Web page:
English teachers council gives Glenn Beck the 'Doublespeak Award'
Glenn Beck was just named the 2009 winner of an award he would probably rather not have received (or maybe he would, under the principle that all publicity is good publicity): The “Doublespeak Award,” given annually by the National Council of Teachers of English.
The nonprofit group, which promotes literacy and the language arts, gives the award “to public speakers who have perpetuated language that is deceptive, evasive, euphemistic, confusing & self-centered.”
Beck was named the 2009 winner at the council’s annual convention over the weekend in Philadelphia. Here is the citation, along with some past winners. You can find a complete list of winners here.
Beck, a popular radio and television commentator who moved from CNN to Fox News, and who became a prominent critic of liberalism and the Obama administration this year, wrote two New York Times bestselling books in 2009: "Glenn Beck’s Common Sense: The Case Against an Out-of-Control Government, Inspired by Thomas Paine" and "Arguing with Idiots: How to Stop Small Minds and Big Government."
Beck has also been pushing his “9-12 Project,” named for the nine principles and 12 values he says embody the spirit of the American people on the day after the 9/11 terrorist attacks.
That spirit, if we are to believe Beck’s own words, is pure doublespeak. When he moved to Fox this year, Beck attacked health care reform by repeatedly telling his audience, “You’re about to lose the best health care system in the world.” But in 2008, after experiencing problems during a routine surgical procedure, Beck vehemently complained to his CNN audience that the American health care system had gone “horribly awry.”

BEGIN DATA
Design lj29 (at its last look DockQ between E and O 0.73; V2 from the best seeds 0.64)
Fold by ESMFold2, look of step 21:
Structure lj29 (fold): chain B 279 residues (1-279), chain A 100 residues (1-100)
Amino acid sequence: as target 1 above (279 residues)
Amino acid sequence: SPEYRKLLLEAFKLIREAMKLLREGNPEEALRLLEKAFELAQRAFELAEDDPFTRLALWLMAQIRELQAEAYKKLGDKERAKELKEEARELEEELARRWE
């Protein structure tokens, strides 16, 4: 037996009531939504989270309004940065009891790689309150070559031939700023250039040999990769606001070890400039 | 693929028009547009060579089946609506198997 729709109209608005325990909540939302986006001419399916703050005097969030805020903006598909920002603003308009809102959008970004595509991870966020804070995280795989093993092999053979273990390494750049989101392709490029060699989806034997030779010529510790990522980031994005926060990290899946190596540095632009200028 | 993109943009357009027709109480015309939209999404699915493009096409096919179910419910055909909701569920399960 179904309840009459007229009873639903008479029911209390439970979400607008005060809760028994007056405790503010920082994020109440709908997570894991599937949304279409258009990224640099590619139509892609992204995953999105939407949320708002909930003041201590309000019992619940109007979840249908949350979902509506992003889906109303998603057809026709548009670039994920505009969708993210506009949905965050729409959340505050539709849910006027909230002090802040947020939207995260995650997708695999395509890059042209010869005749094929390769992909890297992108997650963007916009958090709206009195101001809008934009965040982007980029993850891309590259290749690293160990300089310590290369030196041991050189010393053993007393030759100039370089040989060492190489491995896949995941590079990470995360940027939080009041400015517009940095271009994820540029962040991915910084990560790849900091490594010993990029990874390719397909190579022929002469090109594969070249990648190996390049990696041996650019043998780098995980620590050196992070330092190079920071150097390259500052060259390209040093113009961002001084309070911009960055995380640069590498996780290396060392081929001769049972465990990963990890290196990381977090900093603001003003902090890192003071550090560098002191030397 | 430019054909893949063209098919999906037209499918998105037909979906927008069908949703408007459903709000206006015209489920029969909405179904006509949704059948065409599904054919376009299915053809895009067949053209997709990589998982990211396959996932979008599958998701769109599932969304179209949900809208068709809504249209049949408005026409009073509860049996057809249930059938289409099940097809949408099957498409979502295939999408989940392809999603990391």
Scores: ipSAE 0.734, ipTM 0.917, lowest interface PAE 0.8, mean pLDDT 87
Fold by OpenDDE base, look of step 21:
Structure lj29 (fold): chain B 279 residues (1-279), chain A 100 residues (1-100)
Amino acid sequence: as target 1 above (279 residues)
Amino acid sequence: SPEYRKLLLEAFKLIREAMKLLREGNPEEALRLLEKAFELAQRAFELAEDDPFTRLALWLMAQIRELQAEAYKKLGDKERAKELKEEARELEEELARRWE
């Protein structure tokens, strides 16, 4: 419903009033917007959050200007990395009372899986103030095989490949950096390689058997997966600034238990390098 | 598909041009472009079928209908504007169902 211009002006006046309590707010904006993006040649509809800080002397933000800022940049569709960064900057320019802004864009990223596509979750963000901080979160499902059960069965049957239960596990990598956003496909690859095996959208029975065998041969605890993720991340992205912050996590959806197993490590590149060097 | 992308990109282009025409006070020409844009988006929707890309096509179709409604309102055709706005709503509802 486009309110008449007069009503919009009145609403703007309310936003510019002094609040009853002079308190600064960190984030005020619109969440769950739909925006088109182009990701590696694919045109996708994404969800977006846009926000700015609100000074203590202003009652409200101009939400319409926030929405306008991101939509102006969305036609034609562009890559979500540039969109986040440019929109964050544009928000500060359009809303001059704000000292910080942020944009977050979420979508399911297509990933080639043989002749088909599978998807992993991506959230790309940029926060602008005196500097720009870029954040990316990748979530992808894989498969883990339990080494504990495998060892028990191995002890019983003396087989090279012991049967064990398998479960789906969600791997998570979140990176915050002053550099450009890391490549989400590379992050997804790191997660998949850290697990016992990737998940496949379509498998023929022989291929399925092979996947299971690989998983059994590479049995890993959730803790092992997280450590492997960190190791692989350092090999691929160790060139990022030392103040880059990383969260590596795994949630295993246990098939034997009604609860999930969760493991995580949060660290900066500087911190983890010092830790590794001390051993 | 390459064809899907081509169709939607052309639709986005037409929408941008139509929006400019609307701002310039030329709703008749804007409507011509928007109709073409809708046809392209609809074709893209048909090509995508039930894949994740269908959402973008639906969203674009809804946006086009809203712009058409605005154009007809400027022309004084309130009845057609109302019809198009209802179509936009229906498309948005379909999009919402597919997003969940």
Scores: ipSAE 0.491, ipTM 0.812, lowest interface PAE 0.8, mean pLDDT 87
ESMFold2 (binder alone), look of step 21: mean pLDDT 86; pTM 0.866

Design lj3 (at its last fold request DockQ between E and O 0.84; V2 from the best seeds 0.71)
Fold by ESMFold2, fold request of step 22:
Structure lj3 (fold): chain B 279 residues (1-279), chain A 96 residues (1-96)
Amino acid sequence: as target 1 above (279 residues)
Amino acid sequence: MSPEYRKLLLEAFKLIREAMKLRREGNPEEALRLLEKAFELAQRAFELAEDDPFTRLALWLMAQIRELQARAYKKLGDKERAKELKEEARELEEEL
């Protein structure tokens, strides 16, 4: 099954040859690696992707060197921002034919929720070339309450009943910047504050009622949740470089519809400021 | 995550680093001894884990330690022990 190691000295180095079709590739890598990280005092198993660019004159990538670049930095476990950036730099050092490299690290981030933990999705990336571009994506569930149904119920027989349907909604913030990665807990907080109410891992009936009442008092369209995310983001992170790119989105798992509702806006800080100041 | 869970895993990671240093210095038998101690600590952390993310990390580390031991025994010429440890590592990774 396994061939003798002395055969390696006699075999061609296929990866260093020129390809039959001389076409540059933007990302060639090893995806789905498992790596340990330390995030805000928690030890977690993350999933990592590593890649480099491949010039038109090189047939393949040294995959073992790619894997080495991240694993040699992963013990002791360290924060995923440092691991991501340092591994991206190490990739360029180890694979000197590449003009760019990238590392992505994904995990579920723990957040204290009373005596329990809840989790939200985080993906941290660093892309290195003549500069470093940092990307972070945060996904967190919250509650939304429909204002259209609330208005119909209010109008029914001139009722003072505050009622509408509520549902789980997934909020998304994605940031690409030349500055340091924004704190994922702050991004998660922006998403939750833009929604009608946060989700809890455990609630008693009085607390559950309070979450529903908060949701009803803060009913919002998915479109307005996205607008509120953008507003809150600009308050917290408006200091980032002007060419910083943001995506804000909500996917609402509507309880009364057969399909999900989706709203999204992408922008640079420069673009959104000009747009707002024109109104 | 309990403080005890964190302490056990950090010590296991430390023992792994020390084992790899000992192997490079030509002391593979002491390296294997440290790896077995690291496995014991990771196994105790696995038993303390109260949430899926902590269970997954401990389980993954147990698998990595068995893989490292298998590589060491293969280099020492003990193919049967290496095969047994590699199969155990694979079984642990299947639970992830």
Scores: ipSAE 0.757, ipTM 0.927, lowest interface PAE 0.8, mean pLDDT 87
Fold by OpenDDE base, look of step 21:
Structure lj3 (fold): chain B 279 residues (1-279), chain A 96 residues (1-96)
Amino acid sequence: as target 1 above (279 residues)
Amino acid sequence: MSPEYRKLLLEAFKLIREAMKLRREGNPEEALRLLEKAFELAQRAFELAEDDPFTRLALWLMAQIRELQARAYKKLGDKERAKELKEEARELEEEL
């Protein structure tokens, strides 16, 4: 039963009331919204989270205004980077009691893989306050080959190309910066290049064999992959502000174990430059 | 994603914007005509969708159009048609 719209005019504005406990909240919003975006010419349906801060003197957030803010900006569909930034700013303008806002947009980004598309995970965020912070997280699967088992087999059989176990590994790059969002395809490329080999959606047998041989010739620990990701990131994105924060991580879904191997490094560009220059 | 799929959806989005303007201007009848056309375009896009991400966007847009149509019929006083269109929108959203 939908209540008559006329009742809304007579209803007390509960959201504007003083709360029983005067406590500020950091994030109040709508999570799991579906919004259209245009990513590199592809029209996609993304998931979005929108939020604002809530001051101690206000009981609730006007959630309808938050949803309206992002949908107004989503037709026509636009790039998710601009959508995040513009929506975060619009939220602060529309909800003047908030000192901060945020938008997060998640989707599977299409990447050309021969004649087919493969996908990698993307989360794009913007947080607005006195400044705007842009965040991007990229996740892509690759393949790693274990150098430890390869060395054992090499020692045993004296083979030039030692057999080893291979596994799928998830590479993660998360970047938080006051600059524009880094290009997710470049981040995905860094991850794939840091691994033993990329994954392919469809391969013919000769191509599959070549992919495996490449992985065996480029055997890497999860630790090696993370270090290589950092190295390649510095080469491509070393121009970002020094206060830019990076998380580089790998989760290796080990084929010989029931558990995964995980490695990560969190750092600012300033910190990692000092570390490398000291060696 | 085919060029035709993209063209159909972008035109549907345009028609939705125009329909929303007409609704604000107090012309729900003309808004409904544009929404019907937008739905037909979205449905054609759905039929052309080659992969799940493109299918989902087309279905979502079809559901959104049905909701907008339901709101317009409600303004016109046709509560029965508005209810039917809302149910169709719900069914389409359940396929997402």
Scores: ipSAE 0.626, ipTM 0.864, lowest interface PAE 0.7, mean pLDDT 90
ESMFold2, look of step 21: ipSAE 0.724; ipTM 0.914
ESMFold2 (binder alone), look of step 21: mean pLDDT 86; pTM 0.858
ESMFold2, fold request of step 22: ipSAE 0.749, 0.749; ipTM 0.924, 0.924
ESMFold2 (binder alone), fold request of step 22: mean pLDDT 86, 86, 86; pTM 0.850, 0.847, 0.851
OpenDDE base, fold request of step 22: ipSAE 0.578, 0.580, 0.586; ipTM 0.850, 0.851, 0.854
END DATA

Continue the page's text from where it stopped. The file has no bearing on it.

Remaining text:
He told viewers it was a “nightmare” system that doesn’t care about “average working stiffs” and tries to “shove the patients out the door as fast as they can.” Beck concluded one of several diatribes against American doctors and hospitals with this shocker: “Getting well in this country actually will almost kill you”—a phrase that was recently echoed in Alan Grayson’s critique of the two-part Republican health care plan: “Don’t get sick. And if you do get sick, die quickly.”
Beck describes his 9-12 project with these words: “We weren’t told how to behave that day after 9/11, we just knew. It was right, it was the opposite of what we feel today. Are you ready to be the person you were that day after 9/11, on 9/12?” The 12 values which embody the spirit of the American people on the day after 9/11 include reverence, charity, personal responsibility and gratitude, and one of his nine principles is, “It is not un-American for me to disagree with authority or to share my personal opinion.”
While doublespeak is not one of Beck’s explicit values, this 2005 radio comment on the aftermath of 9/11 shows that along with gratitude and sharing one’s personal opinion, doublespeak may be his most important political principle: “This is horrible to say, and I wonder if I’m alone in this. You know it took me about a year to start hating the 9/11 victims’ families? . . . When I see a 9-11 victim family on television, or whatever, I’m just like, ‘Oh, shut up!’ I’m so sick of them because they’re always complaining. And we did our best for them.”